Is the Doc trying to join the PAP Comedy Club? Founder members are VivianB (tasteless joke about the poor etc), Yacoob (once in 50-years flood happening twice in two months) Tharman and Hng Kiang (COE prices doesn’t matter if not buying car), and the patron is one Christopher Palmer. I’ve blogged on their jokes and routines.

BTW, wonder if lawyers’ advising Alex Au, for free, can count time advising him on the law relating to defamation, against their pro bono quotas?

Seriously I hope Alex Au seeks and gets advice (for free) on how to avoid defaming* PAPpies. They are kinda sensitive people. Worse for Alex (and other bloggers), they got the funds to pay lawyers. And while the PAPpies have been pretty decent, so far, in not asking for costs, they may change their minds on this issue.

At the moment, defaming PAPpies on the internet is cost free. But the PAP has to pay its lawyers.

And the PAPpies, like any other S’porean, deserve respect. Query, and comment their statements and actions. But give them the respect that all of us are entitled to. Calling anyone “corrupt” without reasonable evidence is wrong**.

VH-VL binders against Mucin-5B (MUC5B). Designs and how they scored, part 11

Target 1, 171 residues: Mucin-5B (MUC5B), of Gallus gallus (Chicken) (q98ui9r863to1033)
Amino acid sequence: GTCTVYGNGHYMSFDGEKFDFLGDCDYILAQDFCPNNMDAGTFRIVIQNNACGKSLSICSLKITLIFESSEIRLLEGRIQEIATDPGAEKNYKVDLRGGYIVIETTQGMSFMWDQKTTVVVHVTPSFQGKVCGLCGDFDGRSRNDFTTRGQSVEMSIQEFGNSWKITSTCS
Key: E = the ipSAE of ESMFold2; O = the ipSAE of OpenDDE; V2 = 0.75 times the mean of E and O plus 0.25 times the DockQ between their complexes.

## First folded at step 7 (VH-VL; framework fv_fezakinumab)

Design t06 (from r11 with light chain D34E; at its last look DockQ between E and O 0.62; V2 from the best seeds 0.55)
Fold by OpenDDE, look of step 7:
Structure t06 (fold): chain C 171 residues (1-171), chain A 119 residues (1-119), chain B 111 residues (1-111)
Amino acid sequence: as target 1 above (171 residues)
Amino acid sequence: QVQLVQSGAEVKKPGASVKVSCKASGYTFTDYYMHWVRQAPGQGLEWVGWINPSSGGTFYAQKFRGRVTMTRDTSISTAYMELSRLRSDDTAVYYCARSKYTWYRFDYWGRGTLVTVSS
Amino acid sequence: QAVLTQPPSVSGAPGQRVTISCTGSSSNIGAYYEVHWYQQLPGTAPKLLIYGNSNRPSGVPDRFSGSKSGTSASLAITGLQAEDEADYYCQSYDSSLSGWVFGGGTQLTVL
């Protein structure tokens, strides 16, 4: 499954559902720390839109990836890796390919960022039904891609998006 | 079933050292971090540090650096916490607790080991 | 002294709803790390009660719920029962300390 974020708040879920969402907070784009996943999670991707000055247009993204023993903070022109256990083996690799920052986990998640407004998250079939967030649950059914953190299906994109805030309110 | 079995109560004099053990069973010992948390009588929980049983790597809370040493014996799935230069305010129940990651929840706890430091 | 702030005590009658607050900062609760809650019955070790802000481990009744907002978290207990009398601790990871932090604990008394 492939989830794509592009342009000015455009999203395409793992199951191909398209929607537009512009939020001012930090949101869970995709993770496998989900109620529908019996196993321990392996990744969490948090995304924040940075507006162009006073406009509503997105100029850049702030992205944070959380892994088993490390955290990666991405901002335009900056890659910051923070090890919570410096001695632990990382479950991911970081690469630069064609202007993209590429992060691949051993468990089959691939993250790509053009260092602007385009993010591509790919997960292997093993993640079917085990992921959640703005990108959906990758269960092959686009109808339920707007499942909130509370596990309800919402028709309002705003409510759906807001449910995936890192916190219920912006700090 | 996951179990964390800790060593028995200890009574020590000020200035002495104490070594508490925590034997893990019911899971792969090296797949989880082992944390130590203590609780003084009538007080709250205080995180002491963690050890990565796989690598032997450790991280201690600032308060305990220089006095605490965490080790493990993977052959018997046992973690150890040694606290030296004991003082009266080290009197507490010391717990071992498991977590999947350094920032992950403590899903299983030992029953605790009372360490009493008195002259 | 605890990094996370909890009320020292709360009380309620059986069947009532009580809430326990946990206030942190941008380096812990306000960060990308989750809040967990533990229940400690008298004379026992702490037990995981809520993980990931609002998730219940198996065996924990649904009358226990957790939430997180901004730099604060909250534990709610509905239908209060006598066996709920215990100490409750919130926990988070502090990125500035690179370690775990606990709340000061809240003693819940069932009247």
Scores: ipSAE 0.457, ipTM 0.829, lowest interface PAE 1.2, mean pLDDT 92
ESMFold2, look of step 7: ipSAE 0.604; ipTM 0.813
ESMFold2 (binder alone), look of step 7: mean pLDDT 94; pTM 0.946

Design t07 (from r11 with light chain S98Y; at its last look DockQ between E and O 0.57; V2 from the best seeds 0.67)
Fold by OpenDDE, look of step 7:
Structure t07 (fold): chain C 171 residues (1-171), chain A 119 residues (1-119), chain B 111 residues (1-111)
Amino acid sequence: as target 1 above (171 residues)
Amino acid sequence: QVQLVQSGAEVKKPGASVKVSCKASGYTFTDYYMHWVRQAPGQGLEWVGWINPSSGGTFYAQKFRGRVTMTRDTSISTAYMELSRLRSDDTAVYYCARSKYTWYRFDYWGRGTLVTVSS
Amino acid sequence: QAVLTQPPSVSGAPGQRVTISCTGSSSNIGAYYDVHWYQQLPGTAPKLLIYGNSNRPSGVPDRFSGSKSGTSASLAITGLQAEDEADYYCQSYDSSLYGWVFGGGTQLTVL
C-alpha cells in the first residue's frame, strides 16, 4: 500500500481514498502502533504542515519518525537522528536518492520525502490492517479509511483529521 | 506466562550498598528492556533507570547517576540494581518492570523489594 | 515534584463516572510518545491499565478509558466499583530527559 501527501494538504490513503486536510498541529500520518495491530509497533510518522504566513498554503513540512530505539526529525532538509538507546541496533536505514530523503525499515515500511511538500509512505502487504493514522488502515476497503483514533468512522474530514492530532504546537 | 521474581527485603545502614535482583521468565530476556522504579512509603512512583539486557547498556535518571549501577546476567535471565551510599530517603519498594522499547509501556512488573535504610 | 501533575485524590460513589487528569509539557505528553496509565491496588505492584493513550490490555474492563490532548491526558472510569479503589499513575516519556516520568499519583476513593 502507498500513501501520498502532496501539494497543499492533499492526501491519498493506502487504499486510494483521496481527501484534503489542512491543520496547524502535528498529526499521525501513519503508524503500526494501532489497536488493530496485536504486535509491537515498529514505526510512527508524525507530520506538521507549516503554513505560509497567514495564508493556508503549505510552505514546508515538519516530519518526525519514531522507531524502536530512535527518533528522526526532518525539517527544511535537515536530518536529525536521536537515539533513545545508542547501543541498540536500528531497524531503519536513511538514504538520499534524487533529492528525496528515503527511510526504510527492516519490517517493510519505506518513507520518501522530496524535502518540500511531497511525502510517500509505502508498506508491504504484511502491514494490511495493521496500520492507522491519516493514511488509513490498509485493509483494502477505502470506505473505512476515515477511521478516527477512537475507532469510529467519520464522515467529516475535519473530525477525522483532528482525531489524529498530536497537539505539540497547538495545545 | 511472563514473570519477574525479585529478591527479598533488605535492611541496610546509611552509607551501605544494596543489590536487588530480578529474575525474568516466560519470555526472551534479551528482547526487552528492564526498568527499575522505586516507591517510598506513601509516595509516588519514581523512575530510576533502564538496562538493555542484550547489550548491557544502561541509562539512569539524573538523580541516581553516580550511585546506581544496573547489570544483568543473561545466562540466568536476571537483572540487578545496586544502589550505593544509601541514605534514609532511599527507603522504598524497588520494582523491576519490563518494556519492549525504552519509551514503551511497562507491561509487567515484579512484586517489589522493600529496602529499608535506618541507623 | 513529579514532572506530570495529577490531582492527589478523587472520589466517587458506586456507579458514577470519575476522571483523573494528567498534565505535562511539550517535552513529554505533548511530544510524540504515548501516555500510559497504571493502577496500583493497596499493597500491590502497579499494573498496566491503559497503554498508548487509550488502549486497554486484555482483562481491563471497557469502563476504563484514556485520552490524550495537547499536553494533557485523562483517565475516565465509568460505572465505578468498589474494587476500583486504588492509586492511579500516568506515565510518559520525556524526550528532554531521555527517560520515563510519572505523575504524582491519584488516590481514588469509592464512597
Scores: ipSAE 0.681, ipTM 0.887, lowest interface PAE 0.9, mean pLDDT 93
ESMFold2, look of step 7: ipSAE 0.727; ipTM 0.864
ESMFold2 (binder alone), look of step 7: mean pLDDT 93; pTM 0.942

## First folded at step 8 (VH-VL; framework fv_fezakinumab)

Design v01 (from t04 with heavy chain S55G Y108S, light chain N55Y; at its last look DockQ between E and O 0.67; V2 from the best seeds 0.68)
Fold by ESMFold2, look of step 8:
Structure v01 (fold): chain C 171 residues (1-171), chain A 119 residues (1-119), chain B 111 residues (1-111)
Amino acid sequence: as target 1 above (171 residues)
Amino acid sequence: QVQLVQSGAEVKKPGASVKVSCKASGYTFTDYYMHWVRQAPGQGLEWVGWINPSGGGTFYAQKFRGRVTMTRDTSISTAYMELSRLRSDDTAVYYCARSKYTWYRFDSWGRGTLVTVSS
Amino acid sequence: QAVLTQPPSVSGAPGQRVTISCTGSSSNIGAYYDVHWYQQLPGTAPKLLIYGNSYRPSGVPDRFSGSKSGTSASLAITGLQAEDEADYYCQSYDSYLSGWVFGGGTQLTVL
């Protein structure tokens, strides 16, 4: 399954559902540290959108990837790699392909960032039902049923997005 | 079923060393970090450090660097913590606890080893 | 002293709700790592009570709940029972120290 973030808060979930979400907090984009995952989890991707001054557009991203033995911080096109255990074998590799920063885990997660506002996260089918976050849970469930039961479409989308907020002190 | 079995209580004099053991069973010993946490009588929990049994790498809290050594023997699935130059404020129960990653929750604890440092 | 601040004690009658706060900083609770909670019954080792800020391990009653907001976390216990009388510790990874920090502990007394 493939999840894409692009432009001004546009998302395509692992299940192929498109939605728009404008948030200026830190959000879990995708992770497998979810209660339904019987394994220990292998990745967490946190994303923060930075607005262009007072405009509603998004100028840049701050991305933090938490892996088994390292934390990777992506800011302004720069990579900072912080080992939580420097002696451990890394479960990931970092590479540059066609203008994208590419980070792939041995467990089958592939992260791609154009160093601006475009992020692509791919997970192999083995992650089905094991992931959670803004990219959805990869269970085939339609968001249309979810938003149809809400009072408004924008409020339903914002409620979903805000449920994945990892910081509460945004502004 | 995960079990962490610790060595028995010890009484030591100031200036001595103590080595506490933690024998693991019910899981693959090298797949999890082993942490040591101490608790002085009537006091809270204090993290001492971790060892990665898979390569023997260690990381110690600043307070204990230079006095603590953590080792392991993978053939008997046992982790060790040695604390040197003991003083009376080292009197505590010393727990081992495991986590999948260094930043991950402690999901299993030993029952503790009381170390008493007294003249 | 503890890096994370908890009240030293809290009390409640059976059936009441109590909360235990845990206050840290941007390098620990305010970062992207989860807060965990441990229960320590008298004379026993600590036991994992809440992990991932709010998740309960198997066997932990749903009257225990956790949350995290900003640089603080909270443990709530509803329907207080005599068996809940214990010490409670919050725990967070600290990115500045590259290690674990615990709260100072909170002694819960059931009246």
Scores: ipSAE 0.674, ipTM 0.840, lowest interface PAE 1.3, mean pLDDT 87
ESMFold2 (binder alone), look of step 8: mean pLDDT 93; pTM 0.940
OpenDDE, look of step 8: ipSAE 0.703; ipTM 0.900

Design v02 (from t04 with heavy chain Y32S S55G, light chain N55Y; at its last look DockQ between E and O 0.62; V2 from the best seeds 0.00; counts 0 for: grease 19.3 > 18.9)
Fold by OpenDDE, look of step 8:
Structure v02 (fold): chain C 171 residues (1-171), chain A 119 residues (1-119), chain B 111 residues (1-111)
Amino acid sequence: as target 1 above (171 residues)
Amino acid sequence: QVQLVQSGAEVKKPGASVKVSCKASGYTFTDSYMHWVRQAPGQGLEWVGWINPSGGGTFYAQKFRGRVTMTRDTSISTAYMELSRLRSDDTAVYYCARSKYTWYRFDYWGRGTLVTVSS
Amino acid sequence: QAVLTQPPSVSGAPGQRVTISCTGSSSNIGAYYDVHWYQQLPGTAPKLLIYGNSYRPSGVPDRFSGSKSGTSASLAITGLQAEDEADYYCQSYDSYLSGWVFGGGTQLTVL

A teacher in a fee-paying school in England put it this way when explaining why the school introduced a course on how to avoid libel: “We’ve been trying to make them accountable – if you wouldn’t say something to a person’s face, if you wouldn’t say it in front of me or your parents, then you don’t say it. I think that’s the key bit that we try to get across to them.”

Perhaps the Law Soc should start a course for bloggers? Or maybe this is something SDP (the Real Opposition) can do, given that Dr Vincent Wijeysingha has just apologised to Acting Manpower Minister Tan Chuan-Jin for defamatory comments about him in an article on the illegal strike by SMRT bus drivers from China.


*While the law on defamation can be very technical, Alex Au’s defamatory statements were in legal terms very elementary, and could have been easily avoided.

**There is a pragmatic reason too. The Opposition in the 1980s and 1990s, made allegations of corruption against the PAP government. Well people like JBJ were sued successfully, and the credibility of the Opposition was damaged badly among the potential “swing” voters. This tactic had been tried and failed. And should not be repeated it unless there is credible evidence of corruption.

  1. PAP needs to convince voters who put them into the seat of power in Singapore since 1959.

  2. Is that tender process a sham such that the PAP controlled TC can sell their IP rights to a PAP owned entity to deny a Town Council later taken over by an opposition party access to the use of the software? If this whole thing is not corrupt then I don’t know what corruption is.

  3. […] Alex Au’s cockiness contributory to his own undoing – Thoughts of a Cynical Investor: Doc, pull the other leg, its got bells on it – Bloggings for Myself: Pissed with the SDP and Despicable PAP – Senang Diri: How not […]

  4. Alex’s latest message is simply first class.
    PAP mis-AIMed, faces blowback, part 6
    Published 7 January 2013 ,